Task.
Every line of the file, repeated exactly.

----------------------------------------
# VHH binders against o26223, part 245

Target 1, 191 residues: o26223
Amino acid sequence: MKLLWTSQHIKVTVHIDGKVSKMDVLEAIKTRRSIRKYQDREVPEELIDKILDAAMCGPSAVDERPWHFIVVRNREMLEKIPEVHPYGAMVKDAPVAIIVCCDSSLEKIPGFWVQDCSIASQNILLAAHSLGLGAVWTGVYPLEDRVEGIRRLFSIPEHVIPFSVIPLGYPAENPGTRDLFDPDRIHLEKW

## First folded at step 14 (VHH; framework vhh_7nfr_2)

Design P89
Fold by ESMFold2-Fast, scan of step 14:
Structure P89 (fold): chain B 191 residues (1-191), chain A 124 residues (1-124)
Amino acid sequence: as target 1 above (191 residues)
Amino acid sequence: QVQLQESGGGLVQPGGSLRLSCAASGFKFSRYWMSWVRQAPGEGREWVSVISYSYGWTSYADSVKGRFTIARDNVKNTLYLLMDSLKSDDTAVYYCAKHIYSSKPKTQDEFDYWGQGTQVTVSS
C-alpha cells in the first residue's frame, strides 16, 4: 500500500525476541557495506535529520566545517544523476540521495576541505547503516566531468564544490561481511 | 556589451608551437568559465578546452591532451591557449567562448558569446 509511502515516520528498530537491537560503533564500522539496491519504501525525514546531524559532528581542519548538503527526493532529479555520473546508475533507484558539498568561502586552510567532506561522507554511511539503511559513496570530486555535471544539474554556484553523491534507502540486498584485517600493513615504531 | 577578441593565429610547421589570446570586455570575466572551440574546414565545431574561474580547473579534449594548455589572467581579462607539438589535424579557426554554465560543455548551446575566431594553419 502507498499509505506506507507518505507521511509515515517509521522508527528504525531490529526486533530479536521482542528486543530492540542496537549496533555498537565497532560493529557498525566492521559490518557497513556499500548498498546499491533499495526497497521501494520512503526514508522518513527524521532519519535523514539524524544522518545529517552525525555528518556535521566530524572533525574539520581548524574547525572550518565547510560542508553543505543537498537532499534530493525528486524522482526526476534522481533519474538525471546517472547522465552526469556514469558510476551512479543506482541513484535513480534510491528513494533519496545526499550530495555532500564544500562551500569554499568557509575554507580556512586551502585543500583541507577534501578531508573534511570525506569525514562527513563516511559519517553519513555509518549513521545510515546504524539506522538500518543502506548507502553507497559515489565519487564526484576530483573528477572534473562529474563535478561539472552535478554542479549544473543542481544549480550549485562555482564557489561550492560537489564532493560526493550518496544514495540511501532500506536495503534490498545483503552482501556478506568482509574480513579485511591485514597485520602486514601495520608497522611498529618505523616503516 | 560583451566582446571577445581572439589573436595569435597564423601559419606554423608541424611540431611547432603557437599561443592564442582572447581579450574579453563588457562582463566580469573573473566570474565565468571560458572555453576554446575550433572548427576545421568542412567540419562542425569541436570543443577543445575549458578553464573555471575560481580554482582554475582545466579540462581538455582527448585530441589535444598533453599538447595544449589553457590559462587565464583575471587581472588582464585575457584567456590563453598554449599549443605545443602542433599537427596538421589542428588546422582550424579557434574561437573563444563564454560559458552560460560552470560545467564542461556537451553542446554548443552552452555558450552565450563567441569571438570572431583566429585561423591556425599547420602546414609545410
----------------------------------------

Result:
# VHH binders against o26223, part 245

Target 1, 191 residues: o26223
Amino acid sequence: MKLLWTSQHIKVTVHIDGKVSKMDVLEAIKTRRSIRKYQDREVPEELIDKILDAAMCGPSAVDERPWHFIVVRNREMLEKIPEVHPYGAMVKDAPVAIIVCCDSSLEKIPGFWVQDCSIASQNILLAAHSLGLGAVWTGVYPLEDRVEGIRRLFSIPEHVIPFSVIPLGYPAENPGTRDLFDPDRIHLEKW

## First folded at step 14 (VHH; framework vhh_7nfr_2)

Design P89
Fold by ESMFold2-Fast, scan of step 14:
Structure P89 (fold): chain B 191 residues (1-191), chain A 124 residues (1-124)
Amino acid sequence: as target 1 above (191 residues)
Amino acid sequence: QVQLQESGGGLVQPGGSLRLSCAASGFKFSRYWMSWVRQAPGEGREWVSVISYSYGWTSYADSVKGRFTIARDNVKNTLYLLMDSLKSDDTAVYYCAKHIYSSKPKTQDEFDYWGQGTQVTVSS
C-alpha cells in the first residue's frame, strides 16, 4: 500500500525476541557495506535529520566545517544523476540521495576541505547503516566531468564544490561481511 | 556589451608551437568559465578546452591532451591557449567562448558569446 509511502515516520528498530537491537560503533564500522539496491519504501525525514546531524559532528581542519548538503527526493532529479555520473546508475533507484558539498568561502586552510567532506561522507554511511539503511559513496570530486555535471544539474554556484553523491534507502540486498584485517600493513615504531 | 577578441593565429610547421589570446570586455570575466572551440574546414565545431574561474580547473579534449594548455589572467581579462607539438589535424579557426554554465560543455548551446575566431594553419 502507498499509505506506507507518505507521511509515515517509521522508527528504525531490529526486533530479536521482542528486543530492540542496537549496533555498537565497532560493529557498525566492521559490518557497513556499500548498498546499491533499495526497497521501494520512503526514508522518513527524521532519519535523514539524524544522518545529517552525525555528518556535521566530524572533525574539520581548524574547525572550518565547510560542508553543505543537498537532499534530493525528486524522482526526476534522481533519474538525471546517472547522465552526469556514469558510476551512479543506482541513484535513480534510491528513494533519496545526499550530495555532500564544500562551500569554499568557509575554507580556512586551502585543500583541507577534501578531508573534511570525506569525514562527513563516511559519517553519513555509518549513521545510515546504524539506522538500518543502506548507502553507497559515489565519487564526484576530483573528477572534473562529474563535478561539472552535478554542479549544473543542481544549480550549485562555482564557489561550492560537489564532493560526493550518496544514495540511501532500506536495503534490498545483503552482501556478506568482509574480513579485511591485514597485520602486514601495520608497522611498529618505523616503516 | 560583451566582446571577445581572439589573436595569435597564423601559419606554423608541424611540431611547432603557437599561443592564442582572447581579450574579453563588457562582463566580469573573473566570474565565468571560458572555453576554446575550433572548427576545421568542412567540419562542425569541436570543443577543445575549458578553464573555471575560481580554482582554475582545466579540462581538455582527448585530441589535444598533453599538447595544449589553457590559462587565464583575471587581472588582464585575457584567456590563453598554449599549443605545443602542433599537427596538421589542428588546422582550424579557434574561437573563444563564454560559458552560460560552470560545467564542461556537451553542446554548443552552452555558450552565450563567441569571438570572431583566429585561423591556425599547420602546414609545410